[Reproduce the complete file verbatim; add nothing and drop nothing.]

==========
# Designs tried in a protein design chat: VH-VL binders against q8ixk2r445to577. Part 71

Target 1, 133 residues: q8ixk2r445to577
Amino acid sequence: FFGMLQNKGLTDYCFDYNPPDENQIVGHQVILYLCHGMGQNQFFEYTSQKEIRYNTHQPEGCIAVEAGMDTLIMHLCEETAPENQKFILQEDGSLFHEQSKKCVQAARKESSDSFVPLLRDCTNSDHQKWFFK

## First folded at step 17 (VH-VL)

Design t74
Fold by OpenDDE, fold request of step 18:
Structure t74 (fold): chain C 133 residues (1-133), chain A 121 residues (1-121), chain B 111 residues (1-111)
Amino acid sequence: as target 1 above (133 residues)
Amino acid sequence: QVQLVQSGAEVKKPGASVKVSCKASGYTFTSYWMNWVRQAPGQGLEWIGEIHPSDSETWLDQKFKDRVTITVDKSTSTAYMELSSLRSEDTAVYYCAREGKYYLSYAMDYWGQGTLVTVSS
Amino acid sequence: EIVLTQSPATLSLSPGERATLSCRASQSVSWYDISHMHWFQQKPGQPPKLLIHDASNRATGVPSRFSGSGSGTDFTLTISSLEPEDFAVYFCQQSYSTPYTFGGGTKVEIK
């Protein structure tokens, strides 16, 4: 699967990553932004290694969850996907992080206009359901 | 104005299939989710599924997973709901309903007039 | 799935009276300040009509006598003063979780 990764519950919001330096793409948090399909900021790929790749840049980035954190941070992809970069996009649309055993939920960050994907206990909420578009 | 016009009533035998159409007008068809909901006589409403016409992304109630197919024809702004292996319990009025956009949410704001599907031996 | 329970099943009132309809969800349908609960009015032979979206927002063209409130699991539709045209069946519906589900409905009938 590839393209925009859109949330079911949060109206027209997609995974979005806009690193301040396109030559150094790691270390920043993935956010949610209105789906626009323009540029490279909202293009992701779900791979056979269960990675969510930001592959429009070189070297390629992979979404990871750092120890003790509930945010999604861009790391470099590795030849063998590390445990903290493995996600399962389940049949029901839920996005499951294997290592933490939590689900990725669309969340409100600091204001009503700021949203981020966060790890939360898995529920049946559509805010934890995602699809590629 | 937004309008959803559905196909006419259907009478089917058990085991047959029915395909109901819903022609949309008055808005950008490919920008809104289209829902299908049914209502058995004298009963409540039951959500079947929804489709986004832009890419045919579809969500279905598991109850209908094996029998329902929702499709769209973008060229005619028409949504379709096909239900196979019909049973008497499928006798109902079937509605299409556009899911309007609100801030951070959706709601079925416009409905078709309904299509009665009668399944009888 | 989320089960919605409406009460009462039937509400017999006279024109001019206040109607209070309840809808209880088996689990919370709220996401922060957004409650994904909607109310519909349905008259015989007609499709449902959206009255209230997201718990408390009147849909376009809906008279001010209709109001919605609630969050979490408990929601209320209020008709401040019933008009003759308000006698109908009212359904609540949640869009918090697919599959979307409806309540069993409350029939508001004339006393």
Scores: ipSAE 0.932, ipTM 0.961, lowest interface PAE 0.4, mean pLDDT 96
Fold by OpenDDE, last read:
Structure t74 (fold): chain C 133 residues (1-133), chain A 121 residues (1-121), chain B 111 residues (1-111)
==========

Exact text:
# Designs tried in a protein design chat: VH-VL binders against q8ixk2r445to577. Part 71

Target 1, 133 residues: q8ixk2r445to577
Amino acid sequence: FFGMLQNKGLTDYCFDYNPPDENQIVGHQVILYLCHGMGQNQFFEYTSQKEIRYNTHQPEGCIAVEAGMDTLIMHLCEETAPENQKFILQEDGSLFHEQSKKCVQAARKESSDSFVPLLRDCTNSDHQKWFFK

## First folded at step 17 (VH-VL)

Design t74
Fold by OpenDDE, fold request of step 18:
Structure t74 (fold): chain C 133 residues (1-133), chain A 121 residues (1-121), chain B 111 residues (1-111)
Amino acid sequence: as target 1 above (133 residues)
Amino acid sequence: QVQLVQSGAEVKKPGASVKVSCKASGYTFTSYWMNWVRQAPGQGLEWIGEIHPSDSETWLDQKFKDRVTITVDKSTSTAYMELSSLRSEDTAVYYCAREGKYYLSYAMDYWGQGTLVTVSS
Amino acid sequence: EIVLTQSPATLSLSPGERATLSCRASQSVSWYDISHMHWFQQKPGQPPKLLIHDASNRATGVPSRFSGSGSGTDFTLTISSLEPEDFAVYFCQQSYSTPYTFGGGTKVEIK
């Protein structure tokens, strides 16, 4: 699967990553932004290694969850996907992080206009359901 | 104005299939989710599924997973709901309903007039 | 799935009276300040009509006598003063979780 990764519950919001330096793409948090399909900021790929790749840049980035954190941070992809970069996009649309055993939920960050994907206990909420578009 | 016009009533035998159409007008068809909901006589409403016409992304109630197919024809702004292996319990009025956009949410704001599907031996 | 329970099943009132309809969800349908609960009015032979979206927002063209409130699991539709045209069946519906589900409905009938 590839393209925009859109949330079911949060109206027209997609995974979005806009690193301040396109030559150094790691270390920043993935956010949610209105789906626009323009540029490279909202293009992701779900791979056979269960990675969510930001592959429009070189070297390629992979979404990871750092120890003790509930945010999604861009790391470099590795030849063998590390445990903290493995996600399962389940049949029901839920996005499951294997290592933490939590689900990725669309969340409100600091204001009503700021949203981020966060790890939360898995529920049946559509805010934890995602699809590629 | 937004309008959803559905196909006419259907009478089917058990085991047959029915395909109901819903022609949309008055808005950008490919920008809104289209829902299908049914209502058995004298009963409540039951959500079947929804489709986004832009890419045919579809969500279905598991109850209908094996029998329902929702499709769209973008060229005619028409949504379709096909239900196979019909049973008497499928006798109902079937509605299409556009899911309007609100801030951070959706709601079925416009409905078709309904299509009665009668399944009888 | 989320089960919605409406009460009462039937509400017999006279024109001019206040109607209070309840809808209880088996689990919370709220996401922060957004409650994904909607109310519909349905008259015989007609499709449902959206009255209230997201718990408390009147849909376009809906008279001010209709109001919605609630969050979490408990929601209320209020008709401040019933008009003759308000006698109908009212359904609540949640869009918090697919599959979307409806309540069993409350029939508001004339006393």
Scores: ipSAE 0.932, ipTM 0.961, lowest interface PAE 0.4, mean pLDDT 96
Fold by OpenDDE, last read:
Structure t74 (fold): chain C 133 residues (1-133), chain A 121 residues (1-121), chain B 111 residues (1-111)